In last year’s elections, Illinois elected a Republican governor for the first time since 1999. Since assuming control of the state’s highest office, Gov. Bruce Rauner has been pushing a conservative agenda that hasn’t been present for a while in the typically blue state. He’s a vocal supporter of the anti-labor union “right-to-work” laws, an issue which was covered extensively by the New York Times. In his latest attempt at reducing the state’s budget, Rauner is taking aim at mental health and other social services.
According to the Chicago Tribune, Rauner has proposed cuts to the Department of Human Services Division of Mental Health totaling $82 million. As the graphic below shows, $54.4 million would be saved through discontinued services, with an additional $27.6 million saved through reduced services. Among Rauner’s targets are psychiatry funds, community services and housing for the homeless. A total of $13 million toward housing for the homeless would be lost.
Rauner claims that the services he would cut are covered by the federal Affordable Care Act, easing the burden on the state to pay for mental health. That’s partially true, but Obamacare doesn’t include any assistance for homeless individuals seeking housing. The National Coalition for the Homeless estimates Illinois’ homeless population at 14,055. According to the same organization, mental illness is the third largest cause of homelessness for homeless adults. Rauner’s cuts would be an unnecessary reduction in services to the segment of the state’s population that needs the most help.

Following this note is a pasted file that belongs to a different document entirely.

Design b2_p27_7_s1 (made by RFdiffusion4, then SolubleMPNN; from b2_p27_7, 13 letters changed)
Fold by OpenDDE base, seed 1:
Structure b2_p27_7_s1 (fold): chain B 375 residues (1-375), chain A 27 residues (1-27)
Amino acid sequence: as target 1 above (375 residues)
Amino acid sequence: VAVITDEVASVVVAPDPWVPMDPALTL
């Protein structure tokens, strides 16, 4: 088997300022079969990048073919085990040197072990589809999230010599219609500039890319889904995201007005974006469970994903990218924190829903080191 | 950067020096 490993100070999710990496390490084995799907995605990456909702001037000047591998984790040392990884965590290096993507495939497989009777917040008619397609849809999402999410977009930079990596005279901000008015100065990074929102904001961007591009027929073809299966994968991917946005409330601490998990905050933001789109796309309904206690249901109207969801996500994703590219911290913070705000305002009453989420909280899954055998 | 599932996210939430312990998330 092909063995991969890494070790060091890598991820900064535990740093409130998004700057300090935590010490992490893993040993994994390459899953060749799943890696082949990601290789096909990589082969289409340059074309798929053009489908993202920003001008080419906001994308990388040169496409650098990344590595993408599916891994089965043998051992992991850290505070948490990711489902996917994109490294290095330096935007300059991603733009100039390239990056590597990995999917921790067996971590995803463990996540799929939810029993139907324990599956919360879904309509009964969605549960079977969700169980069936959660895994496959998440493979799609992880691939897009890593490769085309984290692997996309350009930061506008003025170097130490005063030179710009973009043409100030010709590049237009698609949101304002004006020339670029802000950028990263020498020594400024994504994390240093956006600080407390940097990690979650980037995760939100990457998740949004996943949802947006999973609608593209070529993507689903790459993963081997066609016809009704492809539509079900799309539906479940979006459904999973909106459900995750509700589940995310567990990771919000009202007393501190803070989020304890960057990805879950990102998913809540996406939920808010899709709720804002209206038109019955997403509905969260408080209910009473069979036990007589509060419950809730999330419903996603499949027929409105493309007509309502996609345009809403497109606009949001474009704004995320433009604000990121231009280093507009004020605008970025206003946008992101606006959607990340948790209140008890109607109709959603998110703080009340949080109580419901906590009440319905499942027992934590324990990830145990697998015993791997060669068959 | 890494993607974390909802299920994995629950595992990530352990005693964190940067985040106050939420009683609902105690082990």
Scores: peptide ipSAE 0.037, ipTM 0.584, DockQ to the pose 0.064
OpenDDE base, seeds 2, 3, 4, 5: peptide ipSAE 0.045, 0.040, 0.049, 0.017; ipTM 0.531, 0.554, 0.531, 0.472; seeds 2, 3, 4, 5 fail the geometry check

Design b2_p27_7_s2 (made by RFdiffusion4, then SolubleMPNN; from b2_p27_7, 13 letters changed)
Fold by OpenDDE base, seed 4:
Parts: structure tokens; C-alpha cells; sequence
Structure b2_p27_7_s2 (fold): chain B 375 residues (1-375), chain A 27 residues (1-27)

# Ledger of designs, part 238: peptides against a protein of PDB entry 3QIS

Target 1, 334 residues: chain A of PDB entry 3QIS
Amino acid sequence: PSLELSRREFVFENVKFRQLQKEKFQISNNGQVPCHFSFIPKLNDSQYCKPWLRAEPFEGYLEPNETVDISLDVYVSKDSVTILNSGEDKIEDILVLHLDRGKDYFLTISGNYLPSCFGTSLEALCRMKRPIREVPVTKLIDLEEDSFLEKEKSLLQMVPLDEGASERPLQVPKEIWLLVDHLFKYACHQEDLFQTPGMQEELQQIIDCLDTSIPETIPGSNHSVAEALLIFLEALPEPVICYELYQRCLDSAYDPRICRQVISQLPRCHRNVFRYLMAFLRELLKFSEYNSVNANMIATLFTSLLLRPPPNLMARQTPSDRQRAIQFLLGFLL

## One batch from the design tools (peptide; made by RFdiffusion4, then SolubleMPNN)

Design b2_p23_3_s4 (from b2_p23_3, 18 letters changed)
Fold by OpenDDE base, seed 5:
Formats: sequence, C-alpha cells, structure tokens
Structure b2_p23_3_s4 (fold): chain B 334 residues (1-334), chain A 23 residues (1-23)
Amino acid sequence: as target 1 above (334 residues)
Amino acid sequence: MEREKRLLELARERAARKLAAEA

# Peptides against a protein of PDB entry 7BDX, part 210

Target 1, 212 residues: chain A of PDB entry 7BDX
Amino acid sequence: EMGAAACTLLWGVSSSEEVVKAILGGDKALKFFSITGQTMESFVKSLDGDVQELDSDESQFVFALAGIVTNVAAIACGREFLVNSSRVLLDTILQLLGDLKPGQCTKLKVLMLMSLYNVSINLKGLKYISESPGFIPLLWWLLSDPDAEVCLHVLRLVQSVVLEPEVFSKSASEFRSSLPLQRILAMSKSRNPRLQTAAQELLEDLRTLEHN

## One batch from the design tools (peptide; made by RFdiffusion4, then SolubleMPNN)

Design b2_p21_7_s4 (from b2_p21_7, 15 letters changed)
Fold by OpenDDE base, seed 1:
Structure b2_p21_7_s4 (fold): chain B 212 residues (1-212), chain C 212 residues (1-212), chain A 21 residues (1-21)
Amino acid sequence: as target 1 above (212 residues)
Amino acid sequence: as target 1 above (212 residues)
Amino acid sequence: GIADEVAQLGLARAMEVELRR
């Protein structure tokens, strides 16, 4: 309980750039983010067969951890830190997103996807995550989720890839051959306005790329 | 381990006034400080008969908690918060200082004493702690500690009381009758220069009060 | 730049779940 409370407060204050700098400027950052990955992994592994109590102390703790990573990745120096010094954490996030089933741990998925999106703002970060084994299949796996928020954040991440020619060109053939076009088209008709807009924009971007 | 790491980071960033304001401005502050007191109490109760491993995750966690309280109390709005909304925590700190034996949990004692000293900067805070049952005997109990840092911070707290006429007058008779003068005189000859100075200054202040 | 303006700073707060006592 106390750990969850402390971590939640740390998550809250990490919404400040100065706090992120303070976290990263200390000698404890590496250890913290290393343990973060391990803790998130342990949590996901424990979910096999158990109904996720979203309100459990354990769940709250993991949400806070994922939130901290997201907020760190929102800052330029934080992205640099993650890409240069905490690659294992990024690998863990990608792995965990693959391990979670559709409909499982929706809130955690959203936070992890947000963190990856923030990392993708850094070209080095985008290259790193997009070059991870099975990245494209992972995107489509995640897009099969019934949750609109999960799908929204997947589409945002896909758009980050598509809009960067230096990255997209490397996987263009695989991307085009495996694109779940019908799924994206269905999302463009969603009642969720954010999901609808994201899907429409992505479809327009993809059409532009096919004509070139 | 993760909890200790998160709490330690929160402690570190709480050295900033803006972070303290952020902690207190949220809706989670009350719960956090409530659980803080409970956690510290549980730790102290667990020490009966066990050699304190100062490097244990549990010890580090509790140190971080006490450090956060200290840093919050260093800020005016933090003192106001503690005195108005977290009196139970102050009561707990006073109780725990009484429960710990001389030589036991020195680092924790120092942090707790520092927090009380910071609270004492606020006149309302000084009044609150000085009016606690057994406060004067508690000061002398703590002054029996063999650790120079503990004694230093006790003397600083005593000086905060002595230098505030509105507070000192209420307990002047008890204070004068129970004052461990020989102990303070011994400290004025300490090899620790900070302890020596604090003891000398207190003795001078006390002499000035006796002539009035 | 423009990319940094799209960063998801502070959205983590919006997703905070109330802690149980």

Some estimate that Rauner’s cuts will also actually lead to an increase in costs in other areas. If the community services are removed, more mentally ill individuals could end up in hospitals or in jail. The costs of treating them would still be there, but the benefit of preventative measures and support would be removed. “It is short-sighted, because you’re just going to move people from one system that’s relatively cost-effective and inexpensive into a more expensive system,” said Eileen Durkin, president and CEO of Community Counseling Centers of Chicago.
Rauner ran on a platform of fiscal responsibility, and the state’s progressives are now being subjected to his expected cuts in social services. According to Progressive Illinois, Rauner’s $31.5 billion budget proposal is $4.1 billion less than the current budget. The site also reports that the state is facing a $6 billion budget deficit in the next fiscal year. “This budget is honest with the people of Illinois, and it presents an honest path forward. Now is the time to start on a responsible path after years of financial recklessness,” Rauner said. He’s correct that the state needs to get back on the right financial path, but there’s nothing responsible about cutting funds to mental health and housing for the homeless.